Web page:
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‘Improved’ voting machines for Meghalaya elections, says CEO

The CEO said that there have been no complain regarding the EVMs after the just concluded assembly elections in Gujrat, Himachal Pradesh and municipal polls in Delhi.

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Shillong: Meghalaya Chief Electoral Officer Frederick Roy Kharkongor on Monday said ‘improved’ voting machines will be put into place during the assembly elections in the state early next year. 

“The voting machines would go back to the ‘factory reset’ mode if any tempering is attended to be done,“ Kharkongor said during the course of his address at a ‘Vartalaap’, organized by the Press Information Bureau, Shillong, in collaboration with Directorate of Information and Public Relations, Meghalaya in view of the upcoming elections in the State.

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The CEO said that there have been no complain regarding the EVMs after the just concluded assembly elections in Gujrat, Himachal Pradesh and municipal polls in Delhi.

“The Election Commission will try to ensure that a free and fair election is conducted in Meghalaya from a couple of months from now,” Kharkongor assured. 

“Media are the eyes and ears of the Election Commission and we always believe that it is a force multiplier, it is a catalyst for the delivery of a free and fair election, and it is the endeavor of both media and the Election Commission,” he said.

The need to project the right narrative is very essential because, elections, he exclaimed are to a large extent a “perception game”.

Speaking on the effectiveness of EVMs, Kharkongar said that the commission has set ever-higher standards of efficient, smooth and professional conduct of elections and has been at the forefront of embracing, adopting and implementing the latest technological advancements in improving and fine-tuning the election processes and systems.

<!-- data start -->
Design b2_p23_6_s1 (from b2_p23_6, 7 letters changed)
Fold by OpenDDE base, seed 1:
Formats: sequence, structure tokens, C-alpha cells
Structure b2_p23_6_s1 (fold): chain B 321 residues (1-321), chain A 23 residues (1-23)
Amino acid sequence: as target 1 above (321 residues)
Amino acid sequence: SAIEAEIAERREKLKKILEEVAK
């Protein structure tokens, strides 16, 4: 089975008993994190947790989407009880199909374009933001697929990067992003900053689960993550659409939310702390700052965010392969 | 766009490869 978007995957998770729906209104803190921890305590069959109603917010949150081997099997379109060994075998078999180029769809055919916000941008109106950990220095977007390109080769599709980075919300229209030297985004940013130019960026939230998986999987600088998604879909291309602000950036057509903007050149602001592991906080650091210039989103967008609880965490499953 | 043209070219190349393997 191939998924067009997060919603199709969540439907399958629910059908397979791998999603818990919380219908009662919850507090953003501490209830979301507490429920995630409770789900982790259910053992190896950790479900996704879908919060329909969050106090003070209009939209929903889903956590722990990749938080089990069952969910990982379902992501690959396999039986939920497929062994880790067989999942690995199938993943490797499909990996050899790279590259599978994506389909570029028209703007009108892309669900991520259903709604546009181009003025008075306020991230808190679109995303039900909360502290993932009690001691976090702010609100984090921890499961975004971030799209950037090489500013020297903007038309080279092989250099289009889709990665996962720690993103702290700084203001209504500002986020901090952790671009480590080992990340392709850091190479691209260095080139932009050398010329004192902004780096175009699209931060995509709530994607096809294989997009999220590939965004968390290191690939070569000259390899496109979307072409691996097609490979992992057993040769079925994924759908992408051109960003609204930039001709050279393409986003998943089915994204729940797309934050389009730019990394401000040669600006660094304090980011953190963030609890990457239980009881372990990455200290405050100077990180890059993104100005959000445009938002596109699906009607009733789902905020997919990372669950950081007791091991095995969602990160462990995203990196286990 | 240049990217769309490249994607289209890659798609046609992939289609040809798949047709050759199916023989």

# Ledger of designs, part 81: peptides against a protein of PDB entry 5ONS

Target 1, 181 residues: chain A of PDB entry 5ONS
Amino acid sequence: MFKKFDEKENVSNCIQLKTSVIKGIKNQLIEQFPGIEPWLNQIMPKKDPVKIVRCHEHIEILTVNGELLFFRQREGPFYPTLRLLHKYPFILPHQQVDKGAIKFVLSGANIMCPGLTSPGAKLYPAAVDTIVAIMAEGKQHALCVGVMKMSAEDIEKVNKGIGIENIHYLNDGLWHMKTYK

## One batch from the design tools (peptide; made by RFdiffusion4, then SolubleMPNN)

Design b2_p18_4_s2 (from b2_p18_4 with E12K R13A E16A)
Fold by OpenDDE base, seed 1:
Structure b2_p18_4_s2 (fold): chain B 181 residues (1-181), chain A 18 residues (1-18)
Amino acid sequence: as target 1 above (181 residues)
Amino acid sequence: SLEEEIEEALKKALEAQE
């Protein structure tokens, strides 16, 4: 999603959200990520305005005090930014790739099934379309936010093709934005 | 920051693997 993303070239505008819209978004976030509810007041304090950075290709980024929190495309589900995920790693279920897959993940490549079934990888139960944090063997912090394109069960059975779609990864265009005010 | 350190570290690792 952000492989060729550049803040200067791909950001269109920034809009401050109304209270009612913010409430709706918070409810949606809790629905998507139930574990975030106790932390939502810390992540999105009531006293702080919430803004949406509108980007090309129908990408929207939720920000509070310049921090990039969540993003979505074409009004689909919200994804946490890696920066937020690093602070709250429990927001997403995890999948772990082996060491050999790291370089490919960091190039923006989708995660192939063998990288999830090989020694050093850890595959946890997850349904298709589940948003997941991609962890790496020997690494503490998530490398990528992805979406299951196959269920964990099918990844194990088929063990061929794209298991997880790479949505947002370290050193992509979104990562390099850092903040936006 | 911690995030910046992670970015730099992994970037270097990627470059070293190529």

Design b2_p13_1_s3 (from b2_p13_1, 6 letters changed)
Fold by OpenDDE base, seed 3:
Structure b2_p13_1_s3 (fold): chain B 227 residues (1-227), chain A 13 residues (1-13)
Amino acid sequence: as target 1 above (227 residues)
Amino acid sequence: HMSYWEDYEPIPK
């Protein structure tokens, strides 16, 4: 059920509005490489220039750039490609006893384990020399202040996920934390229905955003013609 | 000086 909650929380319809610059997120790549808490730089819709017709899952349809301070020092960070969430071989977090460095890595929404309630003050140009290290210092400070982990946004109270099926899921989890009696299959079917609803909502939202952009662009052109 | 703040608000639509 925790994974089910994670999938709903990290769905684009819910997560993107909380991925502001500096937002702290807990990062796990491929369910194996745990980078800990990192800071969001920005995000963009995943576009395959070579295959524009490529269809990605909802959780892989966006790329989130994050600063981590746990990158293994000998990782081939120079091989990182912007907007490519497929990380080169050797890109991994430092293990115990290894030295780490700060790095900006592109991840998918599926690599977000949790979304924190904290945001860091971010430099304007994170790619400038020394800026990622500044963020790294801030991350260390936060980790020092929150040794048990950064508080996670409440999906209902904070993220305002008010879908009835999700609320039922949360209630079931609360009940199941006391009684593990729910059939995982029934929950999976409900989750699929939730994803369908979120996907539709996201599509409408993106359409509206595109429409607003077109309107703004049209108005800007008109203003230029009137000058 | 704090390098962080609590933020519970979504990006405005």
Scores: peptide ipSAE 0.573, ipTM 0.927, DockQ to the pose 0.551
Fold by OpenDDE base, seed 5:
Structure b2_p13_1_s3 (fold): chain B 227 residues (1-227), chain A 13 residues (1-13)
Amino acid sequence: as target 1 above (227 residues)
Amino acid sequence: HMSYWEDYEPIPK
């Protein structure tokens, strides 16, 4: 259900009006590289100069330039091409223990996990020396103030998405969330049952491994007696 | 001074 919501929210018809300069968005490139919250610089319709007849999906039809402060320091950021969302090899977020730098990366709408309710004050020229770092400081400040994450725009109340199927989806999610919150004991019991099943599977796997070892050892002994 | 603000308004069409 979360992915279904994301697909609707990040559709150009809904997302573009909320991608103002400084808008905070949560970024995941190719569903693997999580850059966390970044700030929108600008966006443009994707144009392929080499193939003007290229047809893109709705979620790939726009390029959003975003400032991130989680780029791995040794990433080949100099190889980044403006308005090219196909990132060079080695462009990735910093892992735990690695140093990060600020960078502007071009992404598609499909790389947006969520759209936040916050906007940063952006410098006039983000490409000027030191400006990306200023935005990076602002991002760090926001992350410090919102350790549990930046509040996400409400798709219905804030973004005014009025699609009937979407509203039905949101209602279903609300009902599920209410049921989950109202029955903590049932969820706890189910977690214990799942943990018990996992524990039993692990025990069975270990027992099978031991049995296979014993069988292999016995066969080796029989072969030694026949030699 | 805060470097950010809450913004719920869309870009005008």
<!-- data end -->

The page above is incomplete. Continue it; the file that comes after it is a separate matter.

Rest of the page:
Director General of North East Zone, Ministry of Information and Broadcasting, B Narayanan said that India’s Election Commission is a testament of a “well run election management body”.

Sharing his experience as Election Observer in Karnataka, Odissa and Madhya Pradesh, he expressed that various political parties at times had tried to manipulate the opinion of the general public with the help of media but the processes adopted by the Election Commission of India are “robust enough to bust those false practices”

Acknowledging the pro-active role played by the media, Director, IPR Department, Malthus S. Sangma, said, “In today’s politics and society at large, media is essential to safeguarding transparency of democratic processes.”

Senior Journalist Dr Anirban Roy gave a detailed presentation on ‘Appreciating the Ethical Use of Digital Tool in info Dissemination, vis a vis Effective Electioneering’.

Roy exalted that it was high time journalists learned to face and handle the “Disinformation War” in large democracies like India, especially during the elections.

“Journalists should learn to identify fake photos and videos, identify fake tweets,” Roy said and also gave examples of many online tools through which fact-checking can be done very easily.

Correspondent from Economic Times, Bikash Singh touched on the subject – the economics behind election and elaborated on the various provisions laid down by the Election Commission for tackling the negative effects of money power during elections. 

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